Tuesday, 25 October 2016
This new story seems to have stirred up a great deal of anger on today's social media and I can understand why. It seems difficult for "normal" society to condone research that might appear to support a violent/sexual child perpetrator. It would seem that many seem to believe that to support a perpetrator is to go against a victim. Can it be possible to solve this most terrifying communal experience by showing compassion, empathy and support for all people involved in this most terrible crime? I am a counsellor and I believe that people who have committed this and other crimes can change their behaviours under the right circumstances. Unfortunately,society fails us all. I was a victim of CSA from the age of 8 to 11 and although I still carry some deep and frightening scars, I also carry the hope that we might change as a society to create better parents and communities so that we stop producing the ongoing developmental torture that creates such crimes in the first place. In most cases, victims are the ones who create more victims in one way or another. Some may choose drugs/alcohol to deal with their past, others violence or other antisocial behaviors all depending on their personal need. We all have choices to make and I believe that with proper rehabilitation and understanding, both perpetrators and victims can choose a more positive life experience in order to find peace which may then be integrated into the community as a whole.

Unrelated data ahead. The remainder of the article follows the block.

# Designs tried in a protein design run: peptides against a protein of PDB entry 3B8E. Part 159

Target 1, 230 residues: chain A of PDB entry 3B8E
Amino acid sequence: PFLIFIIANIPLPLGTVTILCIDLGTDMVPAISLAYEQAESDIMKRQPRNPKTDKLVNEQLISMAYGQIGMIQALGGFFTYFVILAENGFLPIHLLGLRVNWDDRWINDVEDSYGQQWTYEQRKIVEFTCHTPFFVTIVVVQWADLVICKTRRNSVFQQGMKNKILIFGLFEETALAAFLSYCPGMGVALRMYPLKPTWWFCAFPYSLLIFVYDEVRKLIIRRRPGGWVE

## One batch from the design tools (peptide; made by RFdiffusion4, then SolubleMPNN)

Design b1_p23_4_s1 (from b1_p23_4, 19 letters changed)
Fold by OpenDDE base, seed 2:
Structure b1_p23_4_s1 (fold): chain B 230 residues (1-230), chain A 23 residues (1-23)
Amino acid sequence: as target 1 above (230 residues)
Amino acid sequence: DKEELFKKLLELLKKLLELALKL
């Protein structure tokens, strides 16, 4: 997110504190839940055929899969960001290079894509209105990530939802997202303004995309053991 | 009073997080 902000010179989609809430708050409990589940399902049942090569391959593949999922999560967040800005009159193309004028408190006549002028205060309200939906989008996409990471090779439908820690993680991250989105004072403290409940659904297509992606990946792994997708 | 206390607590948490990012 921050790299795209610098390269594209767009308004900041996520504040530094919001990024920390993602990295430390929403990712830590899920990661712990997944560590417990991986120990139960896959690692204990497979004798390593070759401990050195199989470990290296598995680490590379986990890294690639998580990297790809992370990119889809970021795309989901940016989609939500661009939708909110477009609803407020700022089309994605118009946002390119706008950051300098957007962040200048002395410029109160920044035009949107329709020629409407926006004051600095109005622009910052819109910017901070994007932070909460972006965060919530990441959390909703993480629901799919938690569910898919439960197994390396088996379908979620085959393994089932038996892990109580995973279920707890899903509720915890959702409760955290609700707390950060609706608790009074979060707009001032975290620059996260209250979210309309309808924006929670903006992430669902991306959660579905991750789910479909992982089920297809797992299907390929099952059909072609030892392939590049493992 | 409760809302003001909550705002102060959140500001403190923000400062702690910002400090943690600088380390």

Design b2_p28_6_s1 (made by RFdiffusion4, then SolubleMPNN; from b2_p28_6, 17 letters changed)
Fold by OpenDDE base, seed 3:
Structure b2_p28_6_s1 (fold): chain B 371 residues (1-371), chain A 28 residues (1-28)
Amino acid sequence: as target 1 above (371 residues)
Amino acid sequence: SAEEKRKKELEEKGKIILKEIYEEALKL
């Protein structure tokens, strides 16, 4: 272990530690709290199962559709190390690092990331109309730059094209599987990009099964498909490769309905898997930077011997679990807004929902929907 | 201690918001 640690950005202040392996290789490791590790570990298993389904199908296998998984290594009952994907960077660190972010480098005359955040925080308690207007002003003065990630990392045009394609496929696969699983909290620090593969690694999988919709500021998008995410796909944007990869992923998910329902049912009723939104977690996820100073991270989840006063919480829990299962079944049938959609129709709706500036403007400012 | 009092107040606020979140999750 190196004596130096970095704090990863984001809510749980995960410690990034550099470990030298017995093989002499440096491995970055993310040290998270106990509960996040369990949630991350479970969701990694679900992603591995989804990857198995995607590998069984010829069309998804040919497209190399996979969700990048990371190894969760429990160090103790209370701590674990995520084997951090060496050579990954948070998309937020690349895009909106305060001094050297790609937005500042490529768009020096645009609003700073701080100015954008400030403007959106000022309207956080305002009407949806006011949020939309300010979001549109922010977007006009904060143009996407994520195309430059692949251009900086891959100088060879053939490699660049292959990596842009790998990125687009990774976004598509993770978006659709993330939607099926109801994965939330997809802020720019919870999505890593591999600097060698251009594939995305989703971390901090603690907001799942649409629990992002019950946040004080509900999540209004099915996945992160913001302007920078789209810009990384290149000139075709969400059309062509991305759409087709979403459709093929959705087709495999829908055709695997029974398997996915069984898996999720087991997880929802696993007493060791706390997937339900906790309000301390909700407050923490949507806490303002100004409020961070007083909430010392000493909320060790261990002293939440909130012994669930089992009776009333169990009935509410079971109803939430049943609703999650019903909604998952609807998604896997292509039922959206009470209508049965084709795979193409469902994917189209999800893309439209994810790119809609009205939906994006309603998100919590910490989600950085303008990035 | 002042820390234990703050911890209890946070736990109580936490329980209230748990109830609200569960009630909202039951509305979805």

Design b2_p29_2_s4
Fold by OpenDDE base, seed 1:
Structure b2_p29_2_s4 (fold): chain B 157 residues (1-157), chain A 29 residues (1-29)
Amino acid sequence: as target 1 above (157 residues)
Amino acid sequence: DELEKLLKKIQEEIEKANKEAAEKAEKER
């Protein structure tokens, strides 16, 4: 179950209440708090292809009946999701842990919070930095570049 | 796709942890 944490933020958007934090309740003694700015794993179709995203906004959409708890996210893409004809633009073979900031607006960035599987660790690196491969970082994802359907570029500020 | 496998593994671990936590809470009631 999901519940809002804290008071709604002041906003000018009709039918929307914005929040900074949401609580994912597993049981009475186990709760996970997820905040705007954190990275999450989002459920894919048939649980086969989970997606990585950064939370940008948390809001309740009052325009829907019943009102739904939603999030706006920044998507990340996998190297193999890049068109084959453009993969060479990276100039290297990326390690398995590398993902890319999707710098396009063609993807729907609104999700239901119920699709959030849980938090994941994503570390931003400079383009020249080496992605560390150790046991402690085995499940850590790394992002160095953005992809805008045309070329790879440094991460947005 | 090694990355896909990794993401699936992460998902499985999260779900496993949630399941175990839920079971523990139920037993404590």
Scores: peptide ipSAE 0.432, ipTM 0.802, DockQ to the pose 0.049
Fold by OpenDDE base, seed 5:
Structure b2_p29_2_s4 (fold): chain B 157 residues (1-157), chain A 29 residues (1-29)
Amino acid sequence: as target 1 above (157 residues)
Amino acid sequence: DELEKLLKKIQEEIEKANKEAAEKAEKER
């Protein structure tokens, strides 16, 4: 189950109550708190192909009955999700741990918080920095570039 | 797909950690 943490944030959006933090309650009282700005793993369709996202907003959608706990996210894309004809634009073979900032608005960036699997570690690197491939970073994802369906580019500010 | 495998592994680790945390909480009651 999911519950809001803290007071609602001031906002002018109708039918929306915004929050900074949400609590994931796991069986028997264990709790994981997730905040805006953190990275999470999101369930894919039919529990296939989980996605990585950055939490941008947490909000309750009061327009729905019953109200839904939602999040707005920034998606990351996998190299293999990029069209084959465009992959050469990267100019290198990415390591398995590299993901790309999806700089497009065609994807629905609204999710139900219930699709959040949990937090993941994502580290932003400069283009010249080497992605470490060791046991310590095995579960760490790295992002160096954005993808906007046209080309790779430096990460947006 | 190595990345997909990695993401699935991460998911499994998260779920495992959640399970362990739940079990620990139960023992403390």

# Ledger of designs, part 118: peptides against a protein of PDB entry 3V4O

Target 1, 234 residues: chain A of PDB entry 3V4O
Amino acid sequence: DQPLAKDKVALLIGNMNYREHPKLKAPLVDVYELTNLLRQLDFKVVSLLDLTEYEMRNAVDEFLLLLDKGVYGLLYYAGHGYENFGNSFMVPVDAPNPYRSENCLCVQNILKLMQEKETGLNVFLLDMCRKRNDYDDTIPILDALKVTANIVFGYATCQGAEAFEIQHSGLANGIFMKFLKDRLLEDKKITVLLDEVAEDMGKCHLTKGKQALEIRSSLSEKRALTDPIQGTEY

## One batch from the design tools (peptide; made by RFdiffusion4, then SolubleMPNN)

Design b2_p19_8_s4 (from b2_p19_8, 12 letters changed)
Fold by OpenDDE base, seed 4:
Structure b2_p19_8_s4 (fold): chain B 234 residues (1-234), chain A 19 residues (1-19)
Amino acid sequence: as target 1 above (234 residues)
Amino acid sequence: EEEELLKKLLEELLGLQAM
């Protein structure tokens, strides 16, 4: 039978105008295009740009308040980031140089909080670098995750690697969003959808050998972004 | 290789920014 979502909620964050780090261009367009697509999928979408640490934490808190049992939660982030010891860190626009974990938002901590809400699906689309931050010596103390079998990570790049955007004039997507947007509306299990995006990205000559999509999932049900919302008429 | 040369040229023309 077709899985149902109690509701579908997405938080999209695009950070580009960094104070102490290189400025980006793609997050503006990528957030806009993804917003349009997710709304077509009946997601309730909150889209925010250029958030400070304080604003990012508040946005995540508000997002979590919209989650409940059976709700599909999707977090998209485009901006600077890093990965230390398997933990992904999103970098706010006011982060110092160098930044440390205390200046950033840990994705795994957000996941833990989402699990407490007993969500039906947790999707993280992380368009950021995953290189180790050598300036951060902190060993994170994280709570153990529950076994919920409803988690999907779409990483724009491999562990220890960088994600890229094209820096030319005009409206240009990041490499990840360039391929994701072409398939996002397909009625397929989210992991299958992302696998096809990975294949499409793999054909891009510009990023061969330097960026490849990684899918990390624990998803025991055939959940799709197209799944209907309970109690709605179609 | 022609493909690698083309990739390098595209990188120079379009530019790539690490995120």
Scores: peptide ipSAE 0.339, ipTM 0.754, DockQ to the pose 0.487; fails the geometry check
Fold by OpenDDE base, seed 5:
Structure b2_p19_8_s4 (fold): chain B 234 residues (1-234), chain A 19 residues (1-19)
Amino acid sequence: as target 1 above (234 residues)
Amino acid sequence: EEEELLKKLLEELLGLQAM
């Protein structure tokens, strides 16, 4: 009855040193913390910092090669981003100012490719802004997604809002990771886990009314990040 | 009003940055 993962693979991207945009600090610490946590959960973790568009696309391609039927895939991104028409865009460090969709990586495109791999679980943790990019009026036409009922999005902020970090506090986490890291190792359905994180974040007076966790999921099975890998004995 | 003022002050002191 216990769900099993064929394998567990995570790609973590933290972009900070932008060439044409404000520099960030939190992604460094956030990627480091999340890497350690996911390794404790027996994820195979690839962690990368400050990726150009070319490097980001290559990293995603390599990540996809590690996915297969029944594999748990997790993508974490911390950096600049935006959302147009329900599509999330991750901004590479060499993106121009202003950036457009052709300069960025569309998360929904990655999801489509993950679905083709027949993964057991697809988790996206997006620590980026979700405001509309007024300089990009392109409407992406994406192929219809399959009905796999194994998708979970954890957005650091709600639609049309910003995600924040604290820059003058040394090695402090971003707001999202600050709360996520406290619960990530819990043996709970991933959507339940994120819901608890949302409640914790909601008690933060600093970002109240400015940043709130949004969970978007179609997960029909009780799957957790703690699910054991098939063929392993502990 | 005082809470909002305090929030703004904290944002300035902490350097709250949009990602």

Sunday, 23 October 2016
Saturday, 22 October 2016
|Stanley 'Gawurra' Gaykamangu knows seven Indigenous languages.|
Friday, 21 October 2016
What’s the difference between life coaching and psychotherapy? By Life Coach Julia Stewart - "Coaching does NOT focus on dysfunction, diagnosis, symptoms or the past. It’s about healthy people being their very best. Being responsible is way easier when you're at your best."